Gurnall - BV4500 .G87 1655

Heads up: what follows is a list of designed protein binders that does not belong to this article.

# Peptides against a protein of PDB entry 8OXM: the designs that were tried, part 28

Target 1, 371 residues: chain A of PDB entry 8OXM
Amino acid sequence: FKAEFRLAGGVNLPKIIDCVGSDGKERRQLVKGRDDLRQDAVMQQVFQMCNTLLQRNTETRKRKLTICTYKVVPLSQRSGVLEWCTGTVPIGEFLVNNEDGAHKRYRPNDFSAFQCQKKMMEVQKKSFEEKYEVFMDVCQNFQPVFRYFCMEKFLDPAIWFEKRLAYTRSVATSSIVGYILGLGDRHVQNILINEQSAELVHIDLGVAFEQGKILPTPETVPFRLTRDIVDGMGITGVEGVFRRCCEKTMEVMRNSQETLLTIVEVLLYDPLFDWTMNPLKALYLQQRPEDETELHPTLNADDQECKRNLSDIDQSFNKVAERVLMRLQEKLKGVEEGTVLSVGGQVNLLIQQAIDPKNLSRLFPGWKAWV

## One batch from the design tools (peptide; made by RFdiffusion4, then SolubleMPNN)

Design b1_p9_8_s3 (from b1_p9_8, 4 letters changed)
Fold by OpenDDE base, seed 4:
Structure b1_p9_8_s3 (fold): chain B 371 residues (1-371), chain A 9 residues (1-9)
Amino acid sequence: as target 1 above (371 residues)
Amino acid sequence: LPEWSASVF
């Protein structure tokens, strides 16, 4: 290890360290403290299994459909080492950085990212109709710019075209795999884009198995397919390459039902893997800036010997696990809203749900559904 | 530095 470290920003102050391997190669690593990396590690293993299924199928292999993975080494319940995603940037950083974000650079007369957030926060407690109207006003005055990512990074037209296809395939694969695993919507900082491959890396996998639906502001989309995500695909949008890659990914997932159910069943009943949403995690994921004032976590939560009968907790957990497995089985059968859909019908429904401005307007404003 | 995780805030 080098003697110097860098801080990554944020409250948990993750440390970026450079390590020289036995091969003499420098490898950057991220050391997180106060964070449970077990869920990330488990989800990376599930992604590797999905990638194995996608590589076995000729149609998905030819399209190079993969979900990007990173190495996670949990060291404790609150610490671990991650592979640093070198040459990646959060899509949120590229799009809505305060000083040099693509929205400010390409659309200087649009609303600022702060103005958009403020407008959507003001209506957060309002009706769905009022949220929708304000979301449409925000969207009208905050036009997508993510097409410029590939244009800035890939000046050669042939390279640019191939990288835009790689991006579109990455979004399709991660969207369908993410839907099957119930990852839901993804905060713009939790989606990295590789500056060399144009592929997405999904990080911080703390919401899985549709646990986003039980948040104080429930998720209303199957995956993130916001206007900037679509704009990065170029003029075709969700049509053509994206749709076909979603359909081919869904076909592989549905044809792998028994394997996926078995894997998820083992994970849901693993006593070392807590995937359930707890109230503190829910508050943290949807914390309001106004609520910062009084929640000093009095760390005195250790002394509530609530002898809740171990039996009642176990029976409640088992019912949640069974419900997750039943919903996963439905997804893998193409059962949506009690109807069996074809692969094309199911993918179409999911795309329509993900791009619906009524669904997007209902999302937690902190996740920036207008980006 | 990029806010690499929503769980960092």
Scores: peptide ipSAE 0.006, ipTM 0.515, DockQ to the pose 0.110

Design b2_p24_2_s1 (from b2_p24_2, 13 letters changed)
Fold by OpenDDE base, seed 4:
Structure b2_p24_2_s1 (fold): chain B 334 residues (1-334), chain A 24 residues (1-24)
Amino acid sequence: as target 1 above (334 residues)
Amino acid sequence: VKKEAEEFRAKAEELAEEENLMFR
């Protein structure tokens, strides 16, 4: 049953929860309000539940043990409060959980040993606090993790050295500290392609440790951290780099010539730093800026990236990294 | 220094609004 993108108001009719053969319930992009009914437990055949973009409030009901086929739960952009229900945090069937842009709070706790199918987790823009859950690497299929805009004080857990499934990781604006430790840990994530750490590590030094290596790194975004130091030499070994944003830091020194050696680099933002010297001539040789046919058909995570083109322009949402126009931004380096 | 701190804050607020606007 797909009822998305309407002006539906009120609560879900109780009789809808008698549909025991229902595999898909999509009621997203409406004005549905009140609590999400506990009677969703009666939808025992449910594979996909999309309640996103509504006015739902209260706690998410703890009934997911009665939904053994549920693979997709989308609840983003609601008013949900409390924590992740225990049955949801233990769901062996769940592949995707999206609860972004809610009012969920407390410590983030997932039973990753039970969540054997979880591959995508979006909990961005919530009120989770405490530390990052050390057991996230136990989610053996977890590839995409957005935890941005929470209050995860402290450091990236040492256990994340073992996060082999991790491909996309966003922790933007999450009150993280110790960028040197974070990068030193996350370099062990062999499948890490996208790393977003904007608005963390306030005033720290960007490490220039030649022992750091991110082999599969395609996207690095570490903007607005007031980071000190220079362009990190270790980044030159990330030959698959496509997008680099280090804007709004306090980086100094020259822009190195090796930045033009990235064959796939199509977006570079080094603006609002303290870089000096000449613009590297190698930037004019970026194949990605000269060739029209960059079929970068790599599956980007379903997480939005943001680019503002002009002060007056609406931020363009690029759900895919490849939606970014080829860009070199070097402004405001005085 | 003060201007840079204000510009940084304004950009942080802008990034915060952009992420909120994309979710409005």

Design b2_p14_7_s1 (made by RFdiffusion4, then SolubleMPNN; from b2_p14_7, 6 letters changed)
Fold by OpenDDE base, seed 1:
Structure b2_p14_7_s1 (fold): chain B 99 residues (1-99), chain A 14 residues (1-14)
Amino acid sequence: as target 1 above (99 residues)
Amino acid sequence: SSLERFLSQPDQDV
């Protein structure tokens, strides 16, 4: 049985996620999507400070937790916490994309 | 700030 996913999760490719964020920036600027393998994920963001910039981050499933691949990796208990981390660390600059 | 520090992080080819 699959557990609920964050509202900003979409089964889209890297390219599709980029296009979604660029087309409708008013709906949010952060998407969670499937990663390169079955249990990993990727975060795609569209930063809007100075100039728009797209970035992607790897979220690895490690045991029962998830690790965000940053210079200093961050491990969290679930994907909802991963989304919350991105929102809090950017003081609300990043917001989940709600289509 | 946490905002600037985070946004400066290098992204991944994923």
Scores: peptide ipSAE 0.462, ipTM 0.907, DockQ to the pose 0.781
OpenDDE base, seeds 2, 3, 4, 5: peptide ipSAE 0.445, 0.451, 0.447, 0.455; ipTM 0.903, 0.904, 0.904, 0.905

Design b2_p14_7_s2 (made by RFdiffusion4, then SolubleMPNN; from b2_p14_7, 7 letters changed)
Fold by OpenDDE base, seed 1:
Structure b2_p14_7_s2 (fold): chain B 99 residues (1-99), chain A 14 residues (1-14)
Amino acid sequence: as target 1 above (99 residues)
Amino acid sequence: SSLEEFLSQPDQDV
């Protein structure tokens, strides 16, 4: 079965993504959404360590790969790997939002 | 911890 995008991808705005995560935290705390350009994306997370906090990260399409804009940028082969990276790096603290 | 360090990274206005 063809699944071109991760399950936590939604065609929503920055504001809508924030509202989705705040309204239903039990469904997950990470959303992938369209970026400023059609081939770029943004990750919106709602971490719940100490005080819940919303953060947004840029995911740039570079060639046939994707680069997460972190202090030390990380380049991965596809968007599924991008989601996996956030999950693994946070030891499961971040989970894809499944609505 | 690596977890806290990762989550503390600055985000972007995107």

againft the wiles of the devil. 1iimfe If a little familiarly to us, then we are prone togrow high and wanton, if he frown, then we fink as much in our faith ; thus, the one like faireweather and wai me gleams, bring up the weeds of corruption ; and the other, I ke (harp frofts, nip and evenkill the flowers of grace ; the Chriffian is in danger on both hands, therefore Satan takes this advantage, when the Chriflian is fluth of comfort,even as a cheater, who ftrikes in with fome young heire when he bath newly received his rents, and never leaves till he hash eaftd him of his money : thus Sa- tan lies upon thecatch, then to inveigle a Saint into one fin or other, which he knows will foon leak out his joy. Had ever any a larger teftimony from Heaven then Peter? Matti,, 16, 7. where Chrift pronounceth him bleffed, and puts a singular ho- aiour :pon him, m2king him the Reprefentative for all his Saints. Nodoubt this favour to Teter, ftirred up the envious fpirit the -fowler to fall upon him. If 70.rephs party-coloured coat made the Patriarchs to plot againft him their brother, no wonder malice fhould Kompt Satan to thew his fpite, where Chrift had fet fuch a mark of love and honour ; and therefore we finde him foon at Peters elbowe,making him his inarnment to tempt his Wier, who foon efpied his,cloven foot, and rebukes Peter with a Get thee behinde me Satan. He that feem'd a Rock even now, through Satans policy , is laid as a (lone of offence for Chill} to Nimble at. So 'David, when he had received fuch wonderful mtrcies, felled in his throne with the ruine ofhis enemies, yea, pardoned for his bloody fin, now ready to lay down his head with peace in the duff : Satan chops in to cloud hisclear evening, and tempts him to number the people; fo ambitious is Satan, then chiefly to throw the Saint into the mire of fin, when his coat is cleaneft. Sixthly, at the houreof death, when the Saint is clown and proftrate in his bodily firength, now this coward falls upon him : 'cis the laft call indeed he bath for the game, now or ne- wer, overcome him now and ever ; as they fay of the natural ferpent, his length nifi moriens proeineitter in longum he never is Peen at t till dying : fo this myftical ferpent never ftrains his wits and wiles more, then when his time is thus fhort, The Saint is even (lepping into eternity, and now he treads upon his heele, which if he cannot trip up fo as to hinder his arrival in heaven, 97 I o